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When Mom Returns from War

After 22 years in the US Air Force, Staff Sergeant Sue Preiss learned that she would soon leave her home and family near Honolulu, Hawaii to spend six months in Iraq. 

News coverage of the war, focusing on the risks of duty half way across the world, stirred her husband’s resolute commitment.  When she returns from her tour of duty in Iraq,” he recalled, “I knew that we’d have to make a lasting statement.” 

At Sue’s departure, tears rolled and promises were made.  Sue vowed that this would be her last tour of duty.  Just before she boarded the jet, she spoke the words Preston and daughter Courtney (18) had hoped to hear for years.  “I’ll retire when this one’s done.”  

Bombs away 
It wasn’t  long before the reality of overseas duty sank in, over there and at home.  Six months was a long separation, but each passing day brought them 24 hours closer to each other, and the comforts of home.  For Sue, the worst part was the inability to be with her family.  But close behind that sadness was the fear of attack.  Enemy rockets slammed into her facility occasionally, and the sound of distant gunfire was a constant reminder of the very real threat of serving there.

Shock and Awe makeover
Meanwhile, Preston and Courtney (18) conspired to make Sue’s return the best it could be.  “We wanted to dazzle her,” said Preston.  “That meant Courtney and I would need to join forces with some furniture stores, a flooring company, a paint supplier, and some friends in the HVAC business.” 

Preston admitted that the home was ready for some updates.  The 1,400 s.f., three bedroom house, built in ’94, hadn’t seen much change since its construction.  To entertain themselves, and to add credence to their claim that all was quiet on the home front, Preston and Courtney took photos of each other in the house with dirty clothes strewn about, pots and pans left untouched in the kitchen, and pets pawing around on unmade beds

Preston and Courtney replaced carpeting and some of the curtains, painted most of the interior, replaced plumbing fixtures, bought new furniture and a flat screen TV and planted a bunch of shrubs outside.  

“We couldn’t do everything we wanted to do, even with six months to make it happen,” said Courtney.  “So dad and I decided that one thing would remain, and we’d it done soon after her return:  added air conditioning for the home.”

Welcome home
Six months later, Sue returned home.  Tears fell again at the airport, but this time they were crying for joy.  It was over.  

When she first saw the house, Sue was surprised – stunned, smitten and dazzled – at every turn.  “I never imagined a homecoming like this,” she said.  “The joy at being home, with family, and at seeing my house with its extreme makeover was overwhelming.” 

According to Preston, she slept for days.  Gradually, she emerged and was eventually greeted with even better news when Preston and Courtney told her that there was one facet to the makeover they couldn’t accomplish while she was in Iraq – improvements to the home’s HVAC system.

On a perfect Hawaiian day last fall, the Preiss’ watched as a crack installation crew from AMV Air, Inc., based in Honolulu, installed a super-efficient Fujitsu Halcyon ductless multizone.  One of the air conditioner evaporators went into Sue’s upstairs home office and, next to it, the other went into Courtney’s room, two spaces that got uncomfortably warm nine months of the year.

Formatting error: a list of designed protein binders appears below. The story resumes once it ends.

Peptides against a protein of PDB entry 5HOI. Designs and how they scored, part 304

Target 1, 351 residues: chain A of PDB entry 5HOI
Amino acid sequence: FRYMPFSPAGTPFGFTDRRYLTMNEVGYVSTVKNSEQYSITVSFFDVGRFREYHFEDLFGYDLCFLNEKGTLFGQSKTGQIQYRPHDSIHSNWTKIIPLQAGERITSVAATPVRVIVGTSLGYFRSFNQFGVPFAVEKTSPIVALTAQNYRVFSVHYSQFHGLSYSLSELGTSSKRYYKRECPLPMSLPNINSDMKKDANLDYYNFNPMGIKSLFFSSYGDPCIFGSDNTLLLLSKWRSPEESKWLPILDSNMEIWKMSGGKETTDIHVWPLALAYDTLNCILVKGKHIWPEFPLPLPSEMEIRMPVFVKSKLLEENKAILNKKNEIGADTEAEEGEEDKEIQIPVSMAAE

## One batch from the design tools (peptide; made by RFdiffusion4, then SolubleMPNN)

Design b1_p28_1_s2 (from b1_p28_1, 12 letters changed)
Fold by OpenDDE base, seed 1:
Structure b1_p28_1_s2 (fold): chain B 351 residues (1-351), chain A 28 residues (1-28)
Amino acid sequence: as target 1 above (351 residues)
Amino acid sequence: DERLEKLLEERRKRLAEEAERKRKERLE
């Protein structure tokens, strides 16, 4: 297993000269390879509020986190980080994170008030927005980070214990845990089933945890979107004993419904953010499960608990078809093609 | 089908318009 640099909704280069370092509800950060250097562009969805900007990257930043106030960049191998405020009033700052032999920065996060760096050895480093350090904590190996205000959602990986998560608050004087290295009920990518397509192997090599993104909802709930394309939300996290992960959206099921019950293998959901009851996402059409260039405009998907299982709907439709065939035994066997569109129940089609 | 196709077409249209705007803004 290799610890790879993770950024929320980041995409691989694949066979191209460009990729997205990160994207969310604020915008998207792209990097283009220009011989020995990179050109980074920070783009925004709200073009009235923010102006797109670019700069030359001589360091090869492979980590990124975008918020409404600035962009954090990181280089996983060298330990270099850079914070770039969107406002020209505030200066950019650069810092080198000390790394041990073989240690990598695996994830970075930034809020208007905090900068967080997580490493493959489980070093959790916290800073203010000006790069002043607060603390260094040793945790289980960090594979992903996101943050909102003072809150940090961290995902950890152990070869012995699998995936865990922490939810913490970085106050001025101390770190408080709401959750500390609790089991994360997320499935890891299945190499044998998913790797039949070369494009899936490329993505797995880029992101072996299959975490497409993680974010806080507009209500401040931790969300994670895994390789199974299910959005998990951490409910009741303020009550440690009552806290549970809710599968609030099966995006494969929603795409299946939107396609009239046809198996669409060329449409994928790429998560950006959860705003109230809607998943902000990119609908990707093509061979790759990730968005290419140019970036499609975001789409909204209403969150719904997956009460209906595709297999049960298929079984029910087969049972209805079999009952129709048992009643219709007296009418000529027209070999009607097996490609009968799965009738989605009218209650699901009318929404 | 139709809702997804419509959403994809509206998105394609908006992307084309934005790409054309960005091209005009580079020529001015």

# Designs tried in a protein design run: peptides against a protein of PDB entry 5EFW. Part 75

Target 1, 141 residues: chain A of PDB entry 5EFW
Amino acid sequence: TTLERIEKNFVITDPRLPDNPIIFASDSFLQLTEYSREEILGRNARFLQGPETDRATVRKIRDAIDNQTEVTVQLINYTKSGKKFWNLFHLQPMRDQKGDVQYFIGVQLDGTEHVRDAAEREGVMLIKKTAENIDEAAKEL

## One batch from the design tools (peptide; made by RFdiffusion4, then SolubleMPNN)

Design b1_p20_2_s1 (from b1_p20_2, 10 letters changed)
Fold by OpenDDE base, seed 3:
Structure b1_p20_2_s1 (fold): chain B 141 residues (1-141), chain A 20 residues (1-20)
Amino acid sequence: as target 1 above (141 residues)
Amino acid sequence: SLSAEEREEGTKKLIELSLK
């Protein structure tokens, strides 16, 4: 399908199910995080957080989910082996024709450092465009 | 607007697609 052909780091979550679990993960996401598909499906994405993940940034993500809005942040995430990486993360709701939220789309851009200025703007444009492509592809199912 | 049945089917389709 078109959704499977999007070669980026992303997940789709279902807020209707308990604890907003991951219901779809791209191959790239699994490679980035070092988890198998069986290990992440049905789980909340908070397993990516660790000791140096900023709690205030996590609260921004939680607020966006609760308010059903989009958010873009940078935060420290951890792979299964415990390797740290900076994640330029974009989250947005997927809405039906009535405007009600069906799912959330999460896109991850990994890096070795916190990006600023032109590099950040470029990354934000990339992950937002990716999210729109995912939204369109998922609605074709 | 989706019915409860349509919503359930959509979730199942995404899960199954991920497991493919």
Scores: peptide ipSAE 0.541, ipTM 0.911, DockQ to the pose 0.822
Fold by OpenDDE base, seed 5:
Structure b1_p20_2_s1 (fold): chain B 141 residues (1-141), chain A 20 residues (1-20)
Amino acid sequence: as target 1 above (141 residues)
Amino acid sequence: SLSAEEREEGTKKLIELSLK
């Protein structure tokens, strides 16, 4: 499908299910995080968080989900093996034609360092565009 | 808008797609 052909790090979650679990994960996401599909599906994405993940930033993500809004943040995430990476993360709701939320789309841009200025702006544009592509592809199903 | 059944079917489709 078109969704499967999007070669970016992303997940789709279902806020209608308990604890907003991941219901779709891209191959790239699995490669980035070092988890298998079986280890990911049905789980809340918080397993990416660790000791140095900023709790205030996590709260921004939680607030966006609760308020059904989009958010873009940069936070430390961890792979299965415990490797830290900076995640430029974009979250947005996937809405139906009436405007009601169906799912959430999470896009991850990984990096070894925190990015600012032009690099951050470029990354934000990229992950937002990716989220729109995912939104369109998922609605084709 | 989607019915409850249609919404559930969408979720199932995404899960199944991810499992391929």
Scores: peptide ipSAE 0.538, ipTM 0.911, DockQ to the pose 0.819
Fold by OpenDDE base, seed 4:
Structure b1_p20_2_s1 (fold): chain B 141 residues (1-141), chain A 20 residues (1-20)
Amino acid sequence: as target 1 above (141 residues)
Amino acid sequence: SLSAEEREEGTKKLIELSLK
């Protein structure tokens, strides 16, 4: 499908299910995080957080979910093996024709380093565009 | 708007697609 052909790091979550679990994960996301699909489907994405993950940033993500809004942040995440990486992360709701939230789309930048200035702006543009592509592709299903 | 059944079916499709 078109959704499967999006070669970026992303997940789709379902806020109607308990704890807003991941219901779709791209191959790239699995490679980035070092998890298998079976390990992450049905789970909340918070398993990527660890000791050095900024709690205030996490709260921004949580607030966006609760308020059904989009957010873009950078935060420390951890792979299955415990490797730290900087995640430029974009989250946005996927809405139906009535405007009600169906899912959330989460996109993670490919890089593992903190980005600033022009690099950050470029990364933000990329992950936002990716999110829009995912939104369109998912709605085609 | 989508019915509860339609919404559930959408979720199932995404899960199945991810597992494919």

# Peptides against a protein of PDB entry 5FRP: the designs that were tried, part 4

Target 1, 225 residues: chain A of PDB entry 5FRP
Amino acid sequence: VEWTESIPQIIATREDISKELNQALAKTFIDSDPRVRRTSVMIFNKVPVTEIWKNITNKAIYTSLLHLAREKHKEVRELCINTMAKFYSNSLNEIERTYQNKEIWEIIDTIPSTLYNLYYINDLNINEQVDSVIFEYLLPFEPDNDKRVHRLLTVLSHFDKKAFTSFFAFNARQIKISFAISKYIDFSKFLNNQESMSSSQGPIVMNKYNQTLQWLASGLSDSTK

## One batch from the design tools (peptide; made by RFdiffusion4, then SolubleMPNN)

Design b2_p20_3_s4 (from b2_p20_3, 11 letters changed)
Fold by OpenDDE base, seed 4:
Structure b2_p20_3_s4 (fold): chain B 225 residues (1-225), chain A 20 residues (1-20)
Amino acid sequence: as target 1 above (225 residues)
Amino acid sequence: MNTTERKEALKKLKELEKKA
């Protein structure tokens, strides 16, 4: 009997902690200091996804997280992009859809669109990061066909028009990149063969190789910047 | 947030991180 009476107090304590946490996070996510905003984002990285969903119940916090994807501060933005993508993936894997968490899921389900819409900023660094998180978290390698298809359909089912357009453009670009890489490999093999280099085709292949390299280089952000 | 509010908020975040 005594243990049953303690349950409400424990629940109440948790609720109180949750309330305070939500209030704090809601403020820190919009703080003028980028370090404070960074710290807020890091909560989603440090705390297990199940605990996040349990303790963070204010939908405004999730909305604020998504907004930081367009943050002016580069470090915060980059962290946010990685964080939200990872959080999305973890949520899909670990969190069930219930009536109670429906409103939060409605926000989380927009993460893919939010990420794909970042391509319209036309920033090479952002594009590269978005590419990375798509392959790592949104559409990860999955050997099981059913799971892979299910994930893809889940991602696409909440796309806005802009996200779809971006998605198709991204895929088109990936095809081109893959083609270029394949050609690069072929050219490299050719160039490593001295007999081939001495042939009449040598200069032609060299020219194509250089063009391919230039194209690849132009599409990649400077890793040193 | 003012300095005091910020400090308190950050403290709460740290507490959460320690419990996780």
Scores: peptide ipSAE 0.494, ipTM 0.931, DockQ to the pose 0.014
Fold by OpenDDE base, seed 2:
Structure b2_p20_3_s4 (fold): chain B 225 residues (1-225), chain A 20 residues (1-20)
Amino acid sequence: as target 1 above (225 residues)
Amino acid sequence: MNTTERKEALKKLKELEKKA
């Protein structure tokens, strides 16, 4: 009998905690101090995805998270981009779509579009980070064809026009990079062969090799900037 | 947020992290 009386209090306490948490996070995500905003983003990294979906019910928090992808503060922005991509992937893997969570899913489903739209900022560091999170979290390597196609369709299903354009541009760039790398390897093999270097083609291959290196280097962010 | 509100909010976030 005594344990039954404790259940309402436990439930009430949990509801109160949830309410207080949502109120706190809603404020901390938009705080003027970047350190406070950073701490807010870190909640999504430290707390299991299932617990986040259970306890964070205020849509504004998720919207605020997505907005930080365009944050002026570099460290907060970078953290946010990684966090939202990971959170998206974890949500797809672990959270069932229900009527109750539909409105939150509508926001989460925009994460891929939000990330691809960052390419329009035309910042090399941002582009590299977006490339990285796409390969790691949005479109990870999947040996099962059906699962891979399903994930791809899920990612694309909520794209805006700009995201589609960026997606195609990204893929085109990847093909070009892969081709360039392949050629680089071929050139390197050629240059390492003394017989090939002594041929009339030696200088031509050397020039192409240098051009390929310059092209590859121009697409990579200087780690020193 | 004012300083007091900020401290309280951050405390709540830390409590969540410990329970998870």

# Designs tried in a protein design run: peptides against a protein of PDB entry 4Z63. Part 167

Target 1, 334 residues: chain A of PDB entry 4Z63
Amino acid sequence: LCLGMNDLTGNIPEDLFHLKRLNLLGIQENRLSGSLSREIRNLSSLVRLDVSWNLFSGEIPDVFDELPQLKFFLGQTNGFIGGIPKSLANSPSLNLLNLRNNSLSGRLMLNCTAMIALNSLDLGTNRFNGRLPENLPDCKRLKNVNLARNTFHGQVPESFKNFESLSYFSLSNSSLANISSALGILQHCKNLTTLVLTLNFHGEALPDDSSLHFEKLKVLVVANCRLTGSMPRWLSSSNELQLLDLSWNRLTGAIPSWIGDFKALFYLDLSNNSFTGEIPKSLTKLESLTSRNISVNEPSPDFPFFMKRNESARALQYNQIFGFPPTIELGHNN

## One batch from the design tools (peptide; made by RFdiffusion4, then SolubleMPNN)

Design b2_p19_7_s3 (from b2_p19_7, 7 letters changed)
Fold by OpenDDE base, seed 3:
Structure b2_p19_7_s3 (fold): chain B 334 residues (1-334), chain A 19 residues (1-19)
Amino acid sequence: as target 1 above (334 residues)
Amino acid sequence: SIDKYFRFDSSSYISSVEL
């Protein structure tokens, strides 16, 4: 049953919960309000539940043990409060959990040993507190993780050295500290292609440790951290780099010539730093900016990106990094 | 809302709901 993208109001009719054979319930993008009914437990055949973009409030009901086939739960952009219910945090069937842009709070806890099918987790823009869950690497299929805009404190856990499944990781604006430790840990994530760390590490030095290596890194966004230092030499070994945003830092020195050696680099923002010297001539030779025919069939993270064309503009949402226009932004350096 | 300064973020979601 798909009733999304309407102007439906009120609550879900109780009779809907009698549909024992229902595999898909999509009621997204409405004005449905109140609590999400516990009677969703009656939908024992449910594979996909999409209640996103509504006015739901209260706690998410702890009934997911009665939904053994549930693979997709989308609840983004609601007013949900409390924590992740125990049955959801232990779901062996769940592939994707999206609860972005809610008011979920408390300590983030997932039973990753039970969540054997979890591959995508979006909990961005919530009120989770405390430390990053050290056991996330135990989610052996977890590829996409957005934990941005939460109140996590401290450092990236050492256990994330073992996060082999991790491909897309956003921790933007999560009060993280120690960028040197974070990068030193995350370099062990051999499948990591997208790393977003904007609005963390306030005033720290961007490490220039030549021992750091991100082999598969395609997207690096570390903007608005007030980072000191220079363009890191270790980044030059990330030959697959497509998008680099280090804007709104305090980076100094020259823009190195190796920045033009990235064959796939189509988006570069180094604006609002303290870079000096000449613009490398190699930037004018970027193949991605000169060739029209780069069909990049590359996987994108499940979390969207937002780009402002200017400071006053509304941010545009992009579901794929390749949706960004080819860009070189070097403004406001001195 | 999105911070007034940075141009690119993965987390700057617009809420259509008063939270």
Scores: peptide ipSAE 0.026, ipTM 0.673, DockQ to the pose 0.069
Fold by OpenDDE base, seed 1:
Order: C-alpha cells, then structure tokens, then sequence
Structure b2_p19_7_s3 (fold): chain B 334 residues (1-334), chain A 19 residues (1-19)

That’s cool
The ductless Fujitsu system was installed by AMV’s Billy Souza, installation supervisor; John Palpallatoc, apprentice; and Henry Flores, service technician. “We had a few challenges getting the refrigerant lines through the eaves upstairs, but overall the installation relatively simple,” said Souza. 

Fujitsu’s new Halcyon multi-zone equipment has efficiency ratings of up to 16.5 SEER and 9 HSPF and super-quiet operation.  Though many different configurations are available, the Preiss’ chose a 24,000 BTU system with two air handlers. 

Standard features include a wireless remote control for the wall mount units and a wired remote control for concealed ceiling units, a plasma IAQ filter for wall mount units, sleep timer, four-event programmable timer, dry mode, auto louver, auto restart/reset mode and efficient operation with low, or high ambient temperatures. 

“We install a lot of the Fujitsu systems here in Hawaii,” said Aldrin Vallahermosa, president of AMV Air.  “The manufacturer recently added many new lines and configurations, even permitting integration with ducted networks.  But for an installation like the Preiss,’ a conventional ductless setup, with two evaporator units, was a perfect fit.”  

“At last, it’s comfortable and cool upstairs, even in the warmest weather,” said Courtney.  “When the last of our remodeling was finally finished that day, it felt so good knowing that we’d done it for Mom.”

But the ultimate reward for their work was the decision Sue made after 22 years of service in the Air Force.  She came home from the air base one day and corralled her husband and daughter in the kitchen.  “I made a decision this morning and submitted all the paperwork.  The commander signed off on it, so it’s final: 
my retirement from military service will be official soon.”

Sue is now a civilian working for the military in Hawaii.  Preston’s business, a welding enterprise, thrives.  And Courtney is soon to enter her first year of college on the mainland.  And together they now enjoy all the comforts of home.         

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